Aldington remained in Aix throughout January and February 1962, working little, except to deal with mail which consisted mostly of enquiries about printing paperback editions of various translations. Fanchette, the Two Cities editor, irritated him by trying to garner royalties from Southern Illinois University Press for his introductory piece in The World of Lawrence Durrell.1 In mid-January Durrell drove to Aix to consult Aldington about a piece of historical fiction he was engaged in and we glimpse Aldington’s writing experience when he advises against Wardour Street dialogue, suggesting that conversations should be in standard English and period and setting should be conveyed by accurate rendering of local colour.


Historical Fiction Wine Grower Bronze Statuette Hermitage Museum Pottery Factory 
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  1. 8.
    John Pearson, in Façades: Edith, Osbert and Sacheverell Sitwell (London, 1978), describes Bryher as ‘this tiny millionairess in her old blue beret’ and gives several examples of her generosity in subsidising writers.Google Scholar
  2. 10.
    Intimate Portrait, p. 62. My account of this last trip of Aldington’s is much indebted to Norman T. Gates’s ‘Richard Aldington in Russia’, Texas Quarterly (Summer 1978) pp. 35–57.Google Scholar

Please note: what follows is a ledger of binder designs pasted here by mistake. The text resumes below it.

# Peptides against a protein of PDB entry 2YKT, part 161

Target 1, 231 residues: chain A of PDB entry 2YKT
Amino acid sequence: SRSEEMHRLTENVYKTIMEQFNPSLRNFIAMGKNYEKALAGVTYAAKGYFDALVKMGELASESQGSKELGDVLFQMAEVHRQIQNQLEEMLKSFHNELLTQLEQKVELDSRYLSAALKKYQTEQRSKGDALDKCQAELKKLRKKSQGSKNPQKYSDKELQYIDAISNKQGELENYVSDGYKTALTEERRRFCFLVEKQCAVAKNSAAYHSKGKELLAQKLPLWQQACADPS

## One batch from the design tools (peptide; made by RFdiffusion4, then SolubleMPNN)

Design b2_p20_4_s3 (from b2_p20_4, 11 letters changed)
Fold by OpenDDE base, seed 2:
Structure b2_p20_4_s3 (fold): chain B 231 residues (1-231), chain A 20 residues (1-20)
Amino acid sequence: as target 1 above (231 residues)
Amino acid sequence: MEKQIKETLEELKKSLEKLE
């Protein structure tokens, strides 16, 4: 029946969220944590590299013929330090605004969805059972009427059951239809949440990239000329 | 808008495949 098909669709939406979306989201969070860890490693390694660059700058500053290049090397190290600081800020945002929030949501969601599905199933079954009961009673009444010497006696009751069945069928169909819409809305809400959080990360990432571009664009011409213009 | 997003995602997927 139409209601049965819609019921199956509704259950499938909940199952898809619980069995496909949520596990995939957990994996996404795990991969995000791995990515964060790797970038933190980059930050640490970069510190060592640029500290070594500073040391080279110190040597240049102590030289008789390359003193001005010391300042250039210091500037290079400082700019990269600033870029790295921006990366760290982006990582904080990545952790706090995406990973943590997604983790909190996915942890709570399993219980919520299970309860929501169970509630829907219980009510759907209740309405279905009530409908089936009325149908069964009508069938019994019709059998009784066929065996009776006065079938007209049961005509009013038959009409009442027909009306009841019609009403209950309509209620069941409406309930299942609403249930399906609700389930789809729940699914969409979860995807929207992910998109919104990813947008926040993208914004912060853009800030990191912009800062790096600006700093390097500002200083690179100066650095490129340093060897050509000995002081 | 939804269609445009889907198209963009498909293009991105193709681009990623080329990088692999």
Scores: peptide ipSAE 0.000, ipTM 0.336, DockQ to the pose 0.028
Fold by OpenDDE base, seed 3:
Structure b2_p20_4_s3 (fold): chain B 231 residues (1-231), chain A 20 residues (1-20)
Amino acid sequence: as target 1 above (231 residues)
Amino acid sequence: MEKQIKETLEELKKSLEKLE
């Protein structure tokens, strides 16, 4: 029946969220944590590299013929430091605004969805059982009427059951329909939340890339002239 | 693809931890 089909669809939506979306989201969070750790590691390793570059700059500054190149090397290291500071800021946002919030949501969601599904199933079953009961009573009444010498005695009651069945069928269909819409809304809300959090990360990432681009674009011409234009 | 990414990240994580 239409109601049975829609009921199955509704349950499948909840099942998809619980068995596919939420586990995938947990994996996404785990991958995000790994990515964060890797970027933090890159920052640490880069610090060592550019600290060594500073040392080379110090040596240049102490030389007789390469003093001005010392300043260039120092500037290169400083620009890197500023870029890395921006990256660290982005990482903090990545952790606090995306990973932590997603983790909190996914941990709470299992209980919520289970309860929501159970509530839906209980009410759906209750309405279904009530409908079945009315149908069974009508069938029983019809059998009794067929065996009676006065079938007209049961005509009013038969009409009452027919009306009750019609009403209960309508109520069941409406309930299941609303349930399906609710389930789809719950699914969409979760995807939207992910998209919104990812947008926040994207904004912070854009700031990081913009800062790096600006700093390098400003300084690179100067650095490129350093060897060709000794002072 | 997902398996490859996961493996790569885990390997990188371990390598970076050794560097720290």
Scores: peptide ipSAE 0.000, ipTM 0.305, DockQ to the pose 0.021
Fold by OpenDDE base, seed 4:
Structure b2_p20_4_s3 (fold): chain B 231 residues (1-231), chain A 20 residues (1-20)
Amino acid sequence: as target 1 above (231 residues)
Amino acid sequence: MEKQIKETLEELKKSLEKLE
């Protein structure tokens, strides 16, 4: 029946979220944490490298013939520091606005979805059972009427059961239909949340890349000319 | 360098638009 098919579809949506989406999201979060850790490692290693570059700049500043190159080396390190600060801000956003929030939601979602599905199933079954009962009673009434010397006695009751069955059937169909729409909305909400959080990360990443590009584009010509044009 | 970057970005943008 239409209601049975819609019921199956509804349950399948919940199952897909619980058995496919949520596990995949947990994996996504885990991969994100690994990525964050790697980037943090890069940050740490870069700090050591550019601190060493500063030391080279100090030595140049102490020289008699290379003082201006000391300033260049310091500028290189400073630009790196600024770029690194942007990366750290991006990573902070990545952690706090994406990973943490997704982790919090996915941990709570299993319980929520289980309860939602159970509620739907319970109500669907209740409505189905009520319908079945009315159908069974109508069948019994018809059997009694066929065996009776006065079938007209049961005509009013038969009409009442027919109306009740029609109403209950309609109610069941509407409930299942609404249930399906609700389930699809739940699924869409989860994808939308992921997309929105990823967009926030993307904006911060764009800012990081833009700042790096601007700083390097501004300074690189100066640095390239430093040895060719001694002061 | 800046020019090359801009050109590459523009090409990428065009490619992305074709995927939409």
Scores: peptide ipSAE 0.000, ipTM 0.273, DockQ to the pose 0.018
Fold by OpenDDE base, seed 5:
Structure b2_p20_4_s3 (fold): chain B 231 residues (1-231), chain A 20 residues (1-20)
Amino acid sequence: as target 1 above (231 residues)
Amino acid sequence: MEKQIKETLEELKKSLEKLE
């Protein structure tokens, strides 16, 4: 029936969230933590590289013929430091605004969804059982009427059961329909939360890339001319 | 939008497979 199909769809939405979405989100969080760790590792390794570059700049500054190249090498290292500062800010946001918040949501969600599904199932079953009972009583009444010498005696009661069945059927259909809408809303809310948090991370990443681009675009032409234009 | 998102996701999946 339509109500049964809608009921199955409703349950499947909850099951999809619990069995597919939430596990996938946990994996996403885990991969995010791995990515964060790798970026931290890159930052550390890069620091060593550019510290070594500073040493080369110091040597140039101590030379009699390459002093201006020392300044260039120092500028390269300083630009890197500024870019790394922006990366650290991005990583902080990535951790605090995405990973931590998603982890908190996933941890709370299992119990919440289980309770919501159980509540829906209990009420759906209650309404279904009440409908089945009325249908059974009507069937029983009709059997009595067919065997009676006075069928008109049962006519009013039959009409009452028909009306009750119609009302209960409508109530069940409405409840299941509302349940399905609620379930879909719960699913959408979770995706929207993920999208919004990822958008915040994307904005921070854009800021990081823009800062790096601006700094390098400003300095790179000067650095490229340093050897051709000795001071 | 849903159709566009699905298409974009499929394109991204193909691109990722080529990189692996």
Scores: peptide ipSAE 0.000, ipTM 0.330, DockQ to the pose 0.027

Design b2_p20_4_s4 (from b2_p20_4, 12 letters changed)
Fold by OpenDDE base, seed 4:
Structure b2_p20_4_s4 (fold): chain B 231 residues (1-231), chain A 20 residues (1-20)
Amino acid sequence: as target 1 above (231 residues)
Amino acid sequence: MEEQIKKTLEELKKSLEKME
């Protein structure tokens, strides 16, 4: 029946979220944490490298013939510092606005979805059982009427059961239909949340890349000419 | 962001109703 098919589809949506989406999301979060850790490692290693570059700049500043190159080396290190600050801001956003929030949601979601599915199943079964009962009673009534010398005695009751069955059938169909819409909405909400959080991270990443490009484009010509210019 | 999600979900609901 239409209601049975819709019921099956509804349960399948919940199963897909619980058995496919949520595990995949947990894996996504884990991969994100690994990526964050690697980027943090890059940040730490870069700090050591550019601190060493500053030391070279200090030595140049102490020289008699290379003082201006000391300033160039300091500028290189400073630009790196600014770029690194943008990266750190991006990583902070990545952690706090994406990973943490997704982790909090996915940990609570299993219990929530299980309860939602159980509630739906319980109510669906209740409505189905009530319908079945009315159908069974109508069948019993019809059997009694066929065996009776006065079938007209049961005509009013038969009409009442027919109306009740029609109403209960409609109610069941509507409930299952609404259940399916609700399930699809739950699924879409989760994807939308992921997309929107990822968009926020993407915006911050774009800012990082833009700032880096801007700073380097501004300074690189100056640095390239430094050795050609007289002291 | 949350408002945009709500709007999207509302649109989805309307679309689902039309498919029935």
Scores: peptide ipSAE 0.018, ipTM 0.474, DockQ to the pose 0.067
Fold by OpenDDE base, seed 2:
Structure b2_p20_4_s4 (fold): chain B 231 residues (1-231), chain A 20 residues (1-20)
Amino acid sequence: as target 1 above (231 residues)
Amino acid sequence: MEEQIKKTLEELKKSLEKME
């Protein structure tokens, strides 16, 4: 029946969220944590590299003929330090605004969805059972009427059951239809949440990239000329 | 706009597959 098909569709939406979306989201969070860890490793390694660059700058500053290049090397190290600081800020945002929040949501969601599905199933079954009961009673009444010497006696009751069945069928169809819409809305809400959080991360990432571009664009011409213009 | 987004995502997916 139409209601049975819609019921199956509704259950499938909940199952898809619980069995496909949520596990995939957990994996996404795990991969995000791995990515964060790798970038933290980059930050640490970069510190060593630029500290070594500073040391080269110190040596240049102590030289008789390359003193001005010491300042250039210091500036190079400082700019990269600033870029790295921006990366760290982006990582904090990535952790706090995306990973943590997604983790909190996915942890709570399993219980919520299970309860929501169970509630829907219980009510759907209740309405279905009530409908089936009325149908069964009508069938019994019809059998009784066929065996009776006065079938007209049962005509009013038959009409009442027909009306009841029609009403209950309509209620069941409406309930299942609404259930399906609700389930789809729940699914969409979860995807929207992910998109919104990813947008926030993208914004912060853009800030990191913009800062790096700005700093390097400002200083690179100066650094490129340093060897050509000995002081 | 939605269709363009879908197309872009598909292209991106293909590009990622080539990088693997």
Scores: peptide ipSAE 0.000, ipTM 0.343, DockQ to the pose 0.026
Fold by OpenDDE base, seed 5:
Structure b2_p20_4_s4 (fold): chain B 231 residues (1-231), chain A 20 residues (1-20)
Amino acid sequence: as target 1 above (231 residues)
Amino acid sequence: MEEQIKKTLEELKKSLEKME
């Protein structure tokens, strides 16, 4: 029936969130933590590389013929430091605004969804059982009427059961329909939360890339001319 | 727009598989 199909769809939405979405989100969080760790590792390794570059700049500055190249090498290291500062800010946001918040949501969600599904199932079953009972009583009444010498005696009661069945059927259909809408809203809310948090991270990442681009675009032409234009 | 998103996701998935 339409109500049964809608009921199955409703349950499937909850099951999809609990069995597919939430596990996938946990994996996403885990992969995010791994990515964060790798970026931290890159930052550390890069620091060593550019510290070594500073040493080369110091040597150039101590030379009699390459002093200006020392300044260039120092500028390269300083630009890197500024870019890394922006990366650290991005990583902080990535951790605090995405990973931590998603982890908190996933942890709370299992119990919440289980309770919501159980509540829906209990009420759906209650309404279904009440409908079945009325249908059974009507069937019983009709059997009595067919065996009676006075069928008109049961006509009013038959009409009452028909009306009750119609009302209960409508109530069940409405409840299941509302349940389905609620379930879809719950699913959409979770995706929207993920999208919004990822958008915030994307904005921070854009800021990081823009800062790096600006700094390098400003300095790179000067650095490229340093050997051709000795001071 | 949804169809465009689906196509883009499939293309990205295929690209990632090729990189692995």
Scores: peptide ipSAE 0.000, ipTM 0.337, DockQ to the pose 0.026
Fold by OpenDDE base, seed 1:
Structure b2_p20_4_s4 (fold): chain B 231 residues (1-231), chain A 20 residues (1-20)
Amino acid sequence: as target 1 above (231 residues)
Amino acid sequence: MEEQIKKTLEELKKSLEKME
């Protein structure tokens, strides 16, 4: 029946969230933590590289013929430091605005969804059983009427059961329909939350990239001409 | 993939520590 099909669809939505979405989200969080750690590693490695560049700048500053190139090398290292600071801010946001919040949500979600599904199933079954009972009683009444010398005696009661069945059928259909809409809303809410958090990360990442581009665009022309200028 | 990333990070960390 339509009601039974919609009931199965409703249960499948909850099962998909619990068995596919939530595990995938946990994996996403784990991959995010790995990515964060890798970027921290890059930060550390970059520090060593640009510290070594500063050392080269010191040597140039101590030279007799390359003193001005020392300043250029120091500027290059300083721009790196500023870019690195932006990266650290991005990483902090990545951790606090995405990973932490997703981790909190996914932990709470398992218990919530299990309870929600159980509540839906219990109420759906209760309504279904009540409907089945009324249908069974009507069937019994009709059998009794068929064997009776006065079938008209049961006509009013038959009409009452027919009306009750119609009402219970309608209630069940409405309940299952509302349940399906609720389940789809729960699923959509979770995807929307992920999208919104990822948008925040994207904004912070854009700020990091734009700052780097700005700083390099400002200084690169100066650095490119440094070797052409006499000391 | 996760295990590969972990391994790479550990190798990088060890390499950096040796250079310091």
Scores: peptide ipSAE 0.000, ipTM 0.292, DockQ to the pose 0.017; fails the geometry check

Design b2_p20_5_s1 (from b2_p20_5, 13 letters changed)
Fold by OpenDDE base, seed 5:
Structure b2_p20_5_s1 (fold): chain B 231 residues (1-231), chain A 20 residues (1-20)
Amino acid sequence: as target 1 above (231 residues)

3. 12.
    V. M. Moldavsky, ‘Richard Aldington in Leningrad’, Neva (1963) no. 5, pp. 164–7. Translated into English by Robert J. Winter.Google Scholar
  4. 14.
    Konstantin Fedin (1892–1977). Novelist and short story writer, Secretary of the Soviet Writers Union 1959 to 1971, when he became chairman of its Administrative Board. Author of The Desert (1923),Google Scholar
  5. Cities and Years (1924) andGoogle Scholar
  6. The Rape of Europe (1933–35).Google Scholar
  7. 18.
    Valentin Katayev (b. 1897). Satirical writer, who achieved fame with Lonely White Sail (1936) and subsequently wrote on themes of revolutionary heroism, as in I am the Son of the Working People (1937).Google Scholar
  8. 22.
    Antony Curtis, Sunday Telegraph, 29 July 1962.Google Scholar
  9. 23.
    David Holloway, Daily Telegraph, 30 July 1962.Google Scholar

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© Charles Doyle 1989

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  • Charles Doyle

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